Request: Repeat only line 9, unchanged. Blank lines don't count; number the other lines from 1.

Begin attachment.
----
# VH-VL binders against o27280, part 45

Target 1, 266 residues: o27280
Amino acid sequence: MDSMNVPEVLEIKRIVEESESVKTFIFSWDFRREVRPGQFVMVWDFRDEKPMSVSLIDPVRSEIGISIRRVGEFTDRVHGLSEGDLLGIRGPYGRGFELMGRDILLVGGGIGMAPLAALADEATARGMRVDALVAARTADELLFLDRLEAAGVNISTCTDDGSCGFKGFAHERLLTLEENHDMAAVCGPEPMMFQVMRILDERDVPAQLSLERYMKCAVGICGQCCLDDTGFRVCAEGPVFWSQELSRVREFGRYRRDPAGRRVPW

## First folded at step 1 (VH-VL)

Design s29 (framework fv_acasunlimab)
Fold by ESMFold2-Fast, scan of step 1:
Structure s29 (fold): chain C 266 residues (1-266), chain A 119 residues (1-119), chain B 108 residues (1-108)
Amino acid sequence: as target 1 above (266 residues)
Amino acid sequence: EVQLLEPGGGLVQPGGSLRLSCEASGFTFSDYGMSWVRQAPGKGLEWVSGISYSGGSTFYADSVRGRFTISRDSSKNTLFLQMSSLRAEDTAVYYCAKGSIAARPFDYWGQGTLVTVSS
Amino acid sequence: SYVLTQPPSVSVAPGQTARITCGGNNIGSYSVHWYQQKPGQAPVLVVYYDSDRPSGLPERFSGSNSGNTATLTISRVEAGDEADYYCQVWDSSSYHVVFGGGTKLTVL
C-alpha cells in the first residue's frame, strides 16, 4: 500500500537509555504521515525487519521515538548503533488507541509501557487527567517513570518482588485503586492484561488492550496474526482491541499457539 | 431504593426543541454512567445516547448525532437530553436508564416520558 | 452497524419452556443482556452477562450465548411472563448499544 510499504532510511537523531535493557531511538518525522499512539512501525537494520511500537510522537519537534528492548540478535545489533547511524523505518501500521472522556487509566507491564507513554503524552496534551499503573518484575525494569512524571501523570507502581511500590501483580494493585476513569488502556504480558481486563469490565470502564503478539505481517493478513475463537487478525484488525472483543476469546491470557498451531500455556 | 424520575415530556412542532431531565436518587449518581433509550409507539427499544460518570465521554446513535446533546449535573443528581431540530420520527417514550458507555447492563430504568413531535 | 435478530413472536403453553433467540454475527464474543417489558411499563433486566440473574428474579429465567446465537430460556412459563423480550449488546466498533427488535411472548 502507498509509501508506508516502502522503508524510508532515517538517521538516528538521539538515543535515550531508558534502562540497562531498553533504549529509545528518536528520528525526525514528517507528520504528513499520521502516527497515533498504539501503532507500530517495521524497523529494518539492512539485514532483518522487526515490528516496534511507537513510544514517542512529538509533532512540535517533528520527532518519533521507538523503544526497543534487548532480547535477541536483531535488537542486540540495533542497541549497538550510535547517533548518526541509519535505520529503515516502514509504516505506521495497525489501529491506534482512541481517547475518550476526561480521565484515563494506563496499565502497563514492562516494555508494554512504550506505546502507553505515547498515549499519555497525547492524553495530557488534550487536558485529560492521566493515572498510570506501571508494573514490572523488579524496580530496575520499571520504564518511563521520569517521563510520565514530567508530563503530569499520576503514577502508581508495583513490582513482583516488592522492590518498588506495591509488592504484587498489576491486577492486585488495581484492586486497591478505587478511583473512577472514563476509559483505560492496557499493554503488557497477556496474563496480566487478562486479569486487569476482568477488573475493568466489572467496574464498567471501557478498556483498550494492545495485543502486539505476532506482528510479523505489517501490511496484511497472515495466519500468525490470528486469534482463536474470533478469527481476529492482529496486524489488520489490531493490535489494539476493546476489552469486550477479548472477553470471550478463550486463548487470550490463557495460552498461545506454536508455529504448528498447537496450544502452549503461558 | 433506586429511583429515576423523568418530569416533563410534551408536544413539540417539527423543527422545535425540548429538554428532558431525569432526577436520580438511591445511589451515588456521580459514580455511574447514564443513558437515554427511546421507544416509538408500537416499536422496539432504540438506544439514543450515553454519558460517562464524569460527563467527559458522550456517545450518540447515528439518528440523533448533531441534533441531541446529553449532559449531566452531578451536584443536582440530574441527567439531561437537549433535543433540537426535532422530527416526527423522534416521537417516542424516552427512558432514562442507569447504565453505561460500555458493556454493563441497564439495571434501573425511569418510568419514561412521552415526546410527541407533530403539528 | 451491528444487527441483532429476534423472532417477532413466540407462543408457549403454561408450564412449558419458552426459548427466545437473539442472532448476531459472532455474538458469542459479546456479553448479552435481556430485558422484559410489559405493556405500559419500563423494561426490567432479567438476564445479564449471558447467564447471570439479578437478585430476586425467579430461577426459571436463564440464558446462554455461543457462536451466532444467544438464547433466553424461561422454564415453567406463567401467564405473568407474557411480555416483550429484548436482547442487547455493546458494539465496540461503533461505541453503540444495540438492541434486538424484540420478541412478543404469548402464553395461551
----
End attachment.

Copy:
Amino acid sequence: EVQLLEPGGGLVQPGGSLRLSCEASGFTFSDYGMSWVRQAPGKGLEWVSGISYSGGSTFYADSVRGRFTISRDSSKNTLFLQMSSLRAEDTAVYYCAKGSIAARPFDYWGQGTLVTVSS